Queens councilmen accuse NYPD commissioner of pushing misconceptions about bail reform

Photo by Todd Maisel

Queens Councilmen Rory Lancman and Donovan Richards penned a letter to NYPD Commissioner Dermot Shea on Thursday, Feb. 6, accusing him of pushing a false narrative by asserting that bail reform laws are to blame for a 17 percent crime spike in the month of January.

In the letter, Lancman and Richards, who respectfully chair the Council’s committees on the Justice System and Public Safety, asked whether the commissioner was referencing unpublished data during the Feb. 4 CompStat meeting, when he attributed the spike in index crimes to “people getting post-Jan. 1 and then getting rearrested.”

Asked by reporters at the Feb. 4 meeting for evidence that the bail reform laws are behind the crime spike, Shea declined to go into detail on how they were linked.

In their letter, the legislators dive into CompStat figures comparing the number of individuals released without bail in January with the extent of the spike.

“Crime data figures released by the NYPD itself demonstrate no such correlation, and we’re wondering whether there is any other, unpublished data you relied upon to conclude that crime is increasing because of the bail reform law,” wrote the legislators.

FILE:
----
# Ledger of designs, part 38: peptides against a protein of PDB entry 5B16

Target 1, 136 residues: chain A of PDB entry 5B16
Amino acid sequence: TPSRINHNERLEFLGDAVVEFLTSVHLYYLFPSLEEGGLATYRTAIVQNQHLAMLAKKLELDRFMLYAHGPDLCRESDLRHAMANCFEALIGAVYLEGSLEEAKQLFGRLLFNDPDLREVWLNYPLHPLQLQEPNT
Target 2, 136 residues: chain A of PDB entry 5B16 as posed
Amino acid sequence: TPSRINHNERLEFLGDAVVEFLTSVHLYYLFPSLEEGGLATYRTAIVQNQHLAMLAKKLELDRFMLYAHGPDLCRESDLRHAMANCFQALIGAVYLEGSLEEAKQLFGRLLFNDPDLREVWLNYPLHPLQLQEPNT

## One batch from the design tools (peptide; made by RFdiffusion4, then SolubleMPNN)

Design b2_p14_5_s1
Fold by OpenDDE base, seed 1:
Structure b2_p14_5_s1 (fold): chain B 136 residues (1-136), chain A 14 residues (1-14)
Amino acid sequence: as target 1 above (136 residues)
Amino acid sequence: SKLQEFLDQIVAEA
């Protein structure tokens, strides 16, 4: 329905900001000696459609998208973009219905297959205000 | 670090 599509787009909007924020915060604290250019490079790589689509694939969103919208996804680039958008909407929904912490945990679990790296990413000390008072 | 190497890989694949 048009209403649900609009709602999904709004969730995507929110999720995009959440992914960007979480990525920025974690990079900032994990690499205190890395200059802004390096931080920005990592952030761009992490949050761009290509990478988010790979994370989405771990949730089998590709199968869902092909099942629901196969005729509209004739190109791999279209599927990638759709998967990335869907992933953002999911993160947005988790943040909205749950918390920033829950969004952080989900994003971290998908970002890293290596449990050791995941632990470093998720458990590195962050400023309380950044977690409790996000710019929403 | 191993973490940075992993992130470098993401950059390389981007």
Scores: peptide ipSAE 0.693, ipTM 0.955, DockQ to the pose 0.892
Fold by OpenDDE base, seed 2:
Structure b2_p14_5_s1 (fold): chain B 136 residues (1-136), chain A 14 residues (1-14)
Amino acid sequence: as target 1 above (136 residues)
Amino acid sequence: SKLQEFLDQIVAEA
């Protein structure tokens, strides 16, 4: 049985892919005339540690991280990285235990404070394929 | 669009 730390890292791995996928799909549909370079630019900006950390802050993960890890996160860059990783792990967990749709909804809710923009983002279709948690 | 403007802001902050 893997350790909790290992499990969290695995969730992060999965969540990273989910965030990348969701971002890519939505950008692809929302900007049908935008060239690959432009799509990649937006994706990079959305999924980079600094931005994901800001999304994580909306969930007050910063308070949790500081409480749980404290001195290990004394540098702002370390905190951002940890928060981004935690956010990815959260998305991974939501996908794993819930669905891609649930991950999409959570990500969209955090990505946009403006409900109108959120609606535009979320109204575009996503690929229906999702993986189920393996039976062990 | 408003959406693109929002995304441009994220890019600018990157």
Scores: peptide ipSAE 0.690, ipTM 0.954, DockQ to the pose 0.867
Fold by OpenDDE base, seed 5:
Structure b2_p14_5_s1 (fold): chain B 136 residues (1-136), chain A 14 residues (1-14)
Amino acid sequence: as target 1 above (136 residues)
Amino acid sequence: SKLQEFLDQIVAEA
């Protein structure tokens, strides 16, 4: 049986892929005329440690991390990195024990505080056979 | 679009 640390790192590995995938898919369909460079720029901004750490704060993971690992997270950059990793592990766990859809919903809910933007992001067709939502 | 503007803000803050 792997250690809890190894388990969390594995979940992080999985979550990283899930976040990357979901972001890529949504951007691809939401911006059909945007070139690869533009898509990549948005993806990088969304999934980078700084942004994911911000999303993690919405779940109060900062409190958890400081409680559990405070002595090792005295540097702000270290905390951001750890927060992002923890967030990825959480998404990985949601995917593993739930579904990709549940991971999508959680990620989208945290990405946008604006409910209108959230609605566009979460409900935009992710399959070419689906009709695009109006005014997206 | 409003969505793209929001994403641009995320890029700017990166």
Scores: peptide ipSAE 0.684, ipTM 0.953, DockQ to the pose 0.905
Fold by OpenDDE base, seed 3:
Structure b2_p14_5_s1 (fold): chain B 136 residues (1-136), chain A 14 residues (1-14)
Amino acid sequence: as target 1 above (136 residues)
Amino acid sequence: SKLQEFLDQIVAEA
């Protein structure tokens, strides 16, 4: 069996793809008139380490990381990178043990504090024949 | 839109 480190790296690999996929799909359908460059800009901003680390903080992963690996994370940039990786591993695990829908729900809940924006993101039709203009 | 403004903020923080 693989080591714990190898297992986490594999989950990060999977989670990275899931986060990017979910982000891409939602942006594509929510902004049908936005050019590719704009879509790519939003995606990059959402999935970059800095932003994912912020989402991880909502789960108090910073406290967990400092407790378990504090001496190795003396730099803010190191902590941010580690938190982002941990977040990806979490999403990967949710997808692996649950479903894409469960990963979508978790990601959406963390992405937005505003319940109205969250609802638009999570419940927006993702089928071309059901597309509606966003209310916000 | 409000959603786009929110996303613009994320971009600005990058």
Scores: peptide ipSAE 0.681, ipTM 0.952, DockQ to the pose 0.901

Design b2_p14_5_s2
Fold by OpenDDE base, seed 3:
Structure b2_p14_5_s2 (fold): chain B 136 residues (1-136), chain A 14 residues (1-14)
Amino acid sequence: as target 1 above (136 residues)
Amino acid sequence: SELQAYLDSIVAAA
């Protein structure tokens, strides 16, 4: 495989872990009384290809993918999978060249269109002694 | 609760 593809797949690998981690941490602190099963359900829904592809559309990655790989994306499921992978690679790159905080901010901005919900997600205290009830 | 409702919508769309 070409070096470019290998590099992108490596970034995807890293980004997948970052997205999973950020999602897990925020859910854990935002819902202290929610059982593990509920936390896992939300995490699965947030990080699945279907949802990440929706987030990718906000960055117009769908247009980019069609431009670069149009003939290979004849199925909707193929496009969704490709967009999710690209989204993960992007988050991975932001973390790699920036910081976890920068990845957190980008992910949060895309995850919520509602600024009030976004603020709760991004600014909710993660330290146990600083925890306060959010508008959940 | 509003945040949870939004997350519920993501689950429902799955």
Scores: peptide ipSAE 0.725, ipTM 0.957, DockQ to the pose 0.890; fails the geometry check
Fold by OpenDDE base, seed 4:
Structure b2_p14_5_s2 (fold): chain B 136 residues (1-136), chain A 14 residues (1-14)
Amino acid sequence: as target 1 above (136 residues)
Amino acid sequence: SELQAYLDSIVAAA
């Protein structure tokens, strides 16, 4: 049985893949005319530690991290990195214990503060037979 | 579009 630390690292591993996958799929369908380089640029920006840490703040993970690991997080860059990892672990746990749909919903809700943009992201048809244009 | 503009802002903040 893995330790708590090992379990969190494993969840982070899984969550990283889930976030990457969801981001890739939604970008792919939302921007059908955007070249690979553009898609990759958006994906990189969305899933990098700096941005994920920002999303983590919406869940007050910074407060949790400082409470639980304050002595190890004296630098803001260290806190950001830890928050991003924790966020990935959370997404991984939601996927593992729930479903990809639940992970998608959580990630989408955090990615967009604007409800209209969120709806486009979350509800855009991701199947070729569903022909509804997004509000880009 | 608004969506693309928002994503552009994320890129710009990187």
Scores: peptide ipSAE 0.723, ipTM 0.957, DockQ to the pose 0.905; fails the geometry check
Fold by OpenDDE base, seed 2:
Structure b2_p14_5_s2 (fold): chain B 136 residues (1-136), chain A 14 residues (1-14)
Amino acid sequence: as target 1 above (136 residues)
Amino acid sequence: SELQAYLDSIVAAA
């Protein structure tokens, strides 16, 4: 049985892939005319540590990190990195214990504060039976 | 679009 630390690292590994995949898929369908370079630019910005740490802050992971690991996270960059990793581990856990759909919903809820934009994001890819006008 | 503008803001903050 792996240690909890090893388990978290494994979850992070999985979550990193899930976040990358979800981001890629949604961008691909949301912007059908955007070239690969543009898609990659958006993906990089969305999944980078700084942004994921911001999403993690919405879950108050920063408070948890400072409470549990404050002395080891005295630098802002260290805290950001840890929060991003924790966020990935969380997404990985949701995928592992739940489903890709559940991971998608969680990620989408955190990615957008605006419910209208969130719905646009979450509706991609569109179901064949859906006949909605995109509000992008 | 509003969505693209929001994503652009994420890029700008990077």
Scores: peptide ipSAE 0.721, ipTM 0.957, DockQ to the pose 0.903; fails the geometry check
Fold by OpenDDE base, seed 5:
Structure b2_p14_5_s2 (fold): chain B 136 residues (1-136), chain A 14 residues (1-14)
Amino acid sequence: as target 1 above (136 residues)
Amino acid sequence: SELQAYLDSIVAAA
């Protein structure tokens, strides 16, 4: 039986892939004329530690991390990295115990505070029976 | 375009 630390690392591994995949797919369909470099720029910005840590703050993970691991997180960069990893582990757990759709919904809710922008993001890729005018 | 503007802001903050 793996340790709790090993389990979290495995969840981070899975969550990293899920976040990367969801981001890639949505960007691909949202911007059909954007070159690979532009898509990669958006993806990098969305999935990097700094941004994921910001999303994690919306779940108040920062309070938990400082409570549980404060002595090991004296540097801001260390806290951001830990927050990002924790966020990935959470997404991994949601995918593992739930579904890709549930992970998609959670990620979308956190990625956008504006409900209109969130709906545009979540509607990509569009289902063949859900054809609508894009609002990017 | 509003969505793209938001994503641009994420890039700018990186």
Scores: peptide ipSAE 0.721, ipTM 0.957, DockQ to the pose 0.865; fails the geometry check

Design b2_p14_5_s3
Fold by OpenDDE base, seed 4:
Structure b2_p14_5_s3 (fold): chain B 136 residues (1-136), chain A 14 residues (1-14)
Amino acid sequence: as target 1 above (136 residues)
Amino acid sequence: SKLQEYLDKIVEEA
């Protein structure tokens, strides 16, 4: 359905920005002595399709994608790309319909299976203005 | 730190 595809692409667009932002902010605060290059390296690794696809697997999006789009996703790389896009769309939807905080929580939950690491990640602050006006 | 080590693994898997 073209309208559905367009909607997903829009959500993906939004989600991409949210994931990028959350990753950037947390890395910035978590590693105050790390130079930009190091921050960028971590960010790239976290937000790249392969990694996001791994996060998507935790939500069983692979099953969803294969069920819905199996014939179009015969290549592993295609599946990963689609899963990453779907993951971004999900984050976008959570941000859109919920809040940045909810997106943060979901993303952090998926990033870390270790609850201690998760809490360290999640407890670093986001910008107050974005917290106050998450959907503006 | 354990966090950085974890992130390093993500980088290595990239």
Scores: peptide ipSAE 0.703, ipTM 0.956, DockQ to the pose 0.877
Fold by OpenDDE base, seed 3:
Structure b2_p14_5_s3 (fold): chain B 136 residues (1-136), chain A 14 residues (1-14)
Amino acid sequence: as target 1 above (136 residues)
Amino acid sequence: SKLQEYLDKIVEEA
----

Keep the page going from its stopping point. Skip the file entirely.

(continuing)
CompStat lists 1,222 more index crimes in January 2020 than in January 2019, which Shea attributed to the number of people who were released without bail over the past month and rearrested.

But the letter points out that out of the 230 arrests in January 2020 that involved people released without bail in January, only 84 were actually index crimes. These 84 index crimes represent less than 7 percent of the 1,222 more index crimes committed in January 2020 than the previous year, and only 1 percent of the 8,437 total index crimes that month, the letter states. 

“Clearly, something other than bail reform cause the January crime numbers to spike,” wrote Richards and Lancman. “Simply put, your numbers don’t add up, and the public and policymakers are ill-served by false narratives that inhibit legitimate conversations about improving the bail reform law.”

The two councilmen will have an opportunity to further question commissioner Shea about these figures at the Council’s Public Safety budget hearing at 2 p.m. on March 19.